View Full Version : Bush On The Hot Spot

06-12-2005, 08:09 PM
Bush on the hot spot
One man's terrorist, another man's freedom-fighter


Friday, June 10, 2005 Updated at 1:07 AM EDT

The U.S. "war on terror" took a decidedly strange and unpredictable turn recently when U.S. Immigration and Customs Enforcement officials finally arrested the notorious Cuban exile Luis Posada Carriles for entering the U.S. illegally. They are now holding him without bond pending an "immigration" hearing on June 13.

A self-professed anti-communist "freedom fighter," Mr. Posada, 77, is legendary for his alleged involvement in numerous plots to kill Cuban President Fidel Castro, and has admitted to helping organize the Bay of Pigs invasion in 1961. His presence in the United States has enraged Mr. Castro, who regards Mr. Posada as "the most famous and cruel terrorist of the Western hemisphere." Last month, more than a million Cubans demonstrating against global terrorism in front of the U.S. Interests Section in Havana demanded that the United States take action against Mr. Posada. In an impassioned speech, Mr. Castro declared: "This is not a march against the people of the United States. It is a march against terrorism, in favour of life and of peace."

Mr. Posada is wanted in Venezuela in connection with the 1976 bombing of a Cuban airliner that killed 73 people, among them 24 members of Cuba's national fencing team. Though he has never been convicted, and denies any role in the attack, he spent nine years in a Venezuela jail awaiting trial for the bombing (he escaped in 1985). He is also implicated in the 1997 bombing of the Copacabana Hotel in Havana - and event that resulted in the death of a Montreal tourist.

Mr. Posada slipped into the U.S. earlier this year and was in hiding until his arrest in May. With Mr. Posada sure to seek political asylum in the United States (undoubtedly consuming years of litigation), it will be interesting to watch the ideological acrobatics of the Bush administration.

To date, rather than send Mr. Posada off to Cuba or Venezuela (where he was once a citizen and operated his alleged terrorist activities in the late 1970s), the Bush administration has responded with a firm No. Does this not raise the prospect of other countries refusing U.S. extradition requests for suspected terrorists?

Livio Di Celmo, brother of the Montreal man killed in the 1997 bombing in Cuba, is understandably outraged with the U.S. over these latest developments. "It's like a New York or New Jersey resident who lost a relative in the Sept. 11 attacks, and the mastermind of this terrorist act is living in Canada. Wouldn't they be upset at the Canadian government?" he said.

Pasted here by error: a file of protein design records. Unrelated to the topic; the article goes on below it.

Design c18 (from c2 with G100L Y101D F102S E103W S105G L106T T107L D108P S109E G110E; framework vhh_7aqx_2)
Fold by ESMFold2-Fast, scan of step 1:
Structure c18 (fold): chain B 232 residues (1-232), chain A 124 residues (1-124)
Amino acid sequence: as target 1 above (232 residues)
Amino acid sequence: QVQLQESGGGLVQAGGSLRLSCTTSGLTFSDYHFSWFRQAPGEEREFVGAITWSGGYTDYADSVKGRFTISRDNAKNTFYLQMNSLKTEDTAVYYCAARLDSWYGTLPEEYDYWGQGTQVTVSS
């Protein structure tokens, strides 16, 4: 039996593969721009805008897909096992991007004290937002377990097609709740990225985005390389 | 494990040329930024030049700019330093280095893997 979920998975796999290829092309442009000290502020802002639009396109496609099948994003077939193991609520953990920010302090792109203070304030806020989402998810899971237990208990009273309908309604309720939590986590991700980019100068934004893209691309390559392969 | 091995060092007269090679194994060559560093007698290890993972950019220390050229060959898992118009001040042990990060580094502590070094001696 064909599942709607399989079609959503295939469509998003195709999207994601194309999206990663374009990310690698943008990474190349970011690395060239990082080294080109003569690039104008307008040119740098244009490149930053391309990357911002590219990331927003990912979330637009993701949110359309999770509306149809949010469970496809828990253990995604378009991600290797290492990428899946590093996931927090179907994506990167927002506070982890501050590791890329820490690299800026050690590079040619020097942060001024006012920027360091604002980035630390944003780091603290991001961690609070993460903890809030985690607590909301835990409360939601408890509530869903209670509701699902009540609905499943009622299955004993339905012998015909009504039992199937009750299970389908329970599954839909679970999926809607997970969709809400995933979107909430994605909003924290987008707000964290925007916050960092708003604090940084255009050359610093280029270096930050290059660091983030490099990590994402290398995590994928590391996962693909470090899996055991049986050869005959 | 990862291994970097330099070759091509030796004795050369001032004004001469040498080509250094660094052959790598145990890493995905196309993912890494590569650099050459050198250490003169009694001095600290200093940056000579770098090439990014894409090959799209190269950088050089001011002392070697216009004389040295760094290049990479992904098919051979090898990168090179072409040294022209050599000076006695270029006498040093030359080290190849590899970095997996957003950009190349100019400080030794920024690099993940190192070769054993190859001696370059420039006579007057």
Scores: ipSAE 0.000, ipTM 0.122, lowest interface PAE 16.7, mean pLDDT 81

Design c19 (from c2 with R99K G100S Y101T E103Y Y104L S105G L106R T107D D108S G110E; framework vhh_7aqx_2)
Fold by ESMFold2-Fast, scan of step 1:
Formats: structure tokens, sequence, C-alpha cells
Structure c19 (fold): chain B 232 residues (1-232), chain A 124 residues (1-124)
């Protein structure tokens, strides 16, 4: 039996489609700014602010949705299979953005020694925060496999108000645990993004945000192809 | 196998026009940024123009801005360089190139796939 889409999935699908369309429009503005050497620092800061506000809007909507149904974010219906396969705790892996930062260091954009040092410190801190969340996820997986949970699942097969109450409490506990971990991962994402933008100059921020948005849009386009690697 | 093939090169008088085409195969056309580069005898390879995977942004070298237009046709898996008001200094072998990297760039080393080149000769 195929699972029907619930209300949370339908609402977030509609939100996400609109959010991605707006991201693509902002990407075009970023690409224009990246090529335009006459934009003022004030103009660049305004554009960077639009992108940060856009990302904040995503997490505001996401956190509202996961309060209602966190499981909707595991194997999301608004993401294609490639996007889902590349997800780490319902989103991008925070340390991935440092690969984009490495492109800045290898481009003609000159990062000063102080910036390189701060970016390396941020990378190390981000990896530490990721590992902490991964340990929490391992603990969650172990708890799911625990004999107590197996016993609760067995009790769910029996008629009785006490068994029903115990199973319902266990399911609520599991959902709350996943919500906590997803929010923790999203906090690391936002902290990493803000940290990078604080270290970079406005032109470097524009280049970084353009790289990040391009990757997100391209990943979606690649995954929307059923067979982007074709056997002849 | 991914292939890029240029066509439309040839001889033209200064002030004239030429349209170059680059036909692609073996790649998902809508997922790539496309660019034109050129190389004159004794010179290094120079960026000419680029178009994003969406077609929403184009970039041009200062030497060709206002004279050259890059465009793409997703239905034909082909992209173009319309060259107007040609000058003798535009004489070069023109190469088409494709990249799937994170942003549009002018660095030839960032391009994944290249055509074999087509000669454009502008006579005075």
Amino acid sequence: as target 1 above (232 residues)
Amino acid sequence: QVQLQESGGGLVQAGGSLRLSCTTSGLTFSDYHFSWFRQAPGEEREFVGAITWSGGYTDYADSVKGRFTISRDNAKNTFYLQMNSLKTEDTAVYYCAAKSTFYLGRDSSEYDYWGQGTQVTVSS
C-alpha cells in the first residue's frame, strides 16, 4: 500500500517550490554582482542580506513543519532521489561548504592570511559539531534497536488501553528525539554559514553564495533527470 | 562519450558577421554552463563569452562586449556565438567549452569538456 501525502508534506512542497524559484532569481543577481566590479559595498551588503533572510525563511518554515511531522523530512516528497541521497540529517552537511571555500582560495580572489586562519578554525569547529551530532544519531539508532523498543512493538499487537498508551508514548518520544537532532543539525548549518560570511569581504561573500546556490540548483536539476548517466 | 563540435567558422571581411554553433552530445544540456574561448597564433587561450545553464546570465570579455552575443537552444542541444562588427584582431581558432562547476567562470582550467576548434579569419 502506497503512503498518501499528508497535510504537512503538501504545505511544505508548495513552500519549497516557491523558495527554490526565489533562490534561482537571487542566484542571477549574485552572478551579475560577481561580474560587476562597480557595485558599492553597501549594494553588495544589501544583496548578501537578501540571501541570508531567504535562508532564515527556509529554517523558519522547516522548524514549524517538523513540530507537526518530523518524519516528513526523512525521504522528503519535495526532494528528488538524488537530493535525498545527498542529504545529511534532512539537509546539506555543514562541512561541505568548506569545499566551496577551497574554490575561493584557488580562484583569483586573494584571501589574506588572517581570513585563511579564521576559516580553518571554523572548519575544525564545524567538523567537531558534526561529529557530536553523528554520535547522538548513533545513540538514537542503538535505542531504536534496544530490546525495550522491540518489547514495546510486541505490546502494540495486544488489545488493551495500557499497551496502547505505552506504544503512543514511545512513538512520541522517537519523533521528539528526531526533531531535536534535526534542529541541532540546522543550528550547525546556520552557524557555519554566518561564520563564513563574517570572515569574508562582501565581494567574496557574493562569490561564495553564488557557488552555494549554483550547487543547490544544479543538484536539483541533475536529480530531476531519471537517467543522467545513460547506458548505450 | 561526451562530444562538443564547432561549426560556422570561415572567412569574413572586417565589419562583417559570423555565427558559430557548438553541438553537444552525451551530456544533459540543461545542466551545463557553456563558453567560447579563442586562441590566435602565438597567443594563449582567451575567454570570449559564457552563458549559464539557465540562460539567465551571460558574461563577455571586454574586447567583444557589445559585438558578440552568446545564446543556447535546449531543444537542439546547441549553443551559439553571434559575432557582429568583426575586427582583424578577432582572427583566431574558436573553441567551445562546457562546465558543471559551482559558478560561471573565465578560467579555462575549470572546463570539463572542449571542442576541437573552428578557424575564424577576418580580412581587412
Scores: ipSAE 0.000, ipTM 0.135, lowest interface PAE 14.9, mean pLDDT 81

Before his arrest, Mr. Posada had been illegally residing in South Florida for some six weeks. Around the same time, the U.S. Justice Department increased the bounty from $50,000 to $1-million on convicted murderer and Black Panther activist Assata Shakur who has lived in Cuba for the past 25 years.

Until recently, U.S. officials had repeatedly claimed ignorance even about Mr. Posada's whereabouts. Yet, in March, Mr. Posada's lawyer announced that his client was living in the United States. And Mr. Posada himself even held a press conference in Miami. Thousands of U.S. agents have been assigned to defend the United States against terrorism, yet they couldn't locate a 77-year-old accused terrorist who held a press conference.

Meanwhile, ever since 9/11, Washington has made it increasingly difficult for genuine refugees to gain sanctuary in the United States. If Mr. Posada is given asylum in the U.S., what message does that send to the rest of the world? Are U.S. borders open to anti-Castro terrorists but not to bona fide refugees? Clearly, if Mr. Posada was a suspected Islamic terrorist, the Bush administration would not be so accommodating. Put another way, would the United States be so passive if Cuba was harbouring Osama bin Laden?

Why the double standard? Obviously, the Bush administration won't extradite or deport Mr. Posada for crudely political reasons - namely, for fear of jeopardizing the Republican hold on the Cuban-American vote in Florida. In addition, the last thing that Mr. Bush wants is to hand a huge public relations victory to Cuba's Fidel Castro and Venezuela's Hugo Chavez, his two leading critics in the Americas.

There is also the overwhelming evidence from the Washington-based National Security Archive that Mr. Posada had an extensive career as both a CIA and FBI operative - confirming his close ties to the ruthless U.S.-backed contras in Nicaragua during the 1980s.

Whatever the reasons, Mr. Bush has found himself in a veritable terror conundrum. The credibility and the legitimacy of the U.S. war against terrorism is on the line. But his own anti-Castro predisposition and well-honed political instincts tell him to look the other way.

One possible option would be for Washington to deport Mr. Posada to a third country somewhere in Europe or Central America - possibly El Salvador, where there is an overtly pro-Washington government. There is even some talk that Mr. Posada could be sent to the detention centre, Camp X-ray, at the U.S. naval facility in Guantanamo Bay, Cuba.

In any event, Mr. Bush's obvious double standard here is bringing into serious question his commitment to combatting international terrorism. And this dictum of "do what we say, not what we do" will be easily recognized by the rest of the global community. Who would have figured that the Bush administration's anti-Cuba bent would trump its concerns about global terrorism in the post-9/11 environment?

Peter McKenna of the University of Prince Edward Island and John M. Kirk of Dalhousie University are the authors of Canada-Cuba Relations: The Other Good Neighbour Policy.